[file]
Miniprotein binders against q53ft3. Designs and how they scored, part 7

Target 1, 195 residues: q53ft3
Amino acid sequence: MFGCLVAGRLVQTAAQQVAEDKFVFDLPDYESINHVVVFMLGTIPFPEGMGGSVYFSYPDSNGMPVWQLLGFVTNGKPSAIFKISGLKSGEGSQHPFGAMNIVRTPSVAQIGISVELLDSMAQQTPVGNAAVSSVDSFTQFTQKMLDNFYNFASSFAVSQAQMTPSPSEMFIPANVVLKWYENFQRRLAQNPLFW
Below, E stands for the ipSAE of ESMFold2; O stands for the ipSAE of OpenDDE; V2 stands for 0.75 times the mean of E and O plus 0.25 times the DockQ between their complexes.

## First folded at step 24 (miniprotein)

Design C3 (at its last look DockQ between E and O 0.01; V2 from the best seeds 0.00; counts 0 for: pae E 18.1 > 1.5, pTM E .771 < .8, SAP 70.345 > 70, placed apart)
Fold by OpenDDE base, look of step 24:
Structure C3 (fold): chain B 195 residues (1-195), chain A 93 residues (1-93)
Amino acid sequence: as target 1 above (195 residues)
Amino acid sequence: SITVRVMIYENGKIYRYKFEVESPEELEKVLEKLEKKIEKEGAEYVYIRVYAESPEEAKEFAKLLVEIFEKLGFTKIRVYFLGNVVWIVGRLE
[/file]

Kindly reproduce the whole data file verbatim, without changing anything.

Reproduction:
Miniprotein binders against q53ft3. Designs and how they scored, part 7

Target 1, 195 residues: q53ft3
Amino acid sequence: MFGCLVAGRLVQTAAQQVAEDKFVFDLPDYESINHVVVFMLGTIPFPEGMGGSVYFSYPDSNGMPVWQLLGFVTNGKPSAIFKISGLKSGEGSQHPFGAMNIVRTPSVAQIGISVELLDSMAQQTPVGNAAVSSVDSFTQFTQKMLDNFYNFASSFAVSQAQMTPSPSEMFIPANVVLKWYENFQRRLAQNPLFW
Below, E stands for the ipSAE of ESMFold2; O stands for the ipSAE of OpenDDE; V2 stands for 0.75 times the mean of E and O plus 0.25 times the DockQ between their complexes.

## First folded at step 24 (miniprotein)

Design C3 (at its last look DockQ between E and O 0.01; V2 from the best seeds 0.00; counts 0 for: pae E 18.1 > 1.5, pTM E .771 < .8, SAP 70.345 > 70, placed apart)
Fold by OpenDDE base, look of step 24:
Structure C3 (fold): chain B 195 residues (1-195), chain A 93 residues (1-93)
Amino acid sequence: as target 1 above (195 residues)
Amino acid sequence: SITVRVMIYENGKIYRYKFEVESPEELEKVLEKLEKKIEKEGAEYVYIRVYAESPEEAKEFAKLLVEIFEKLGFTKIRVYFLGNVVWIVGRLE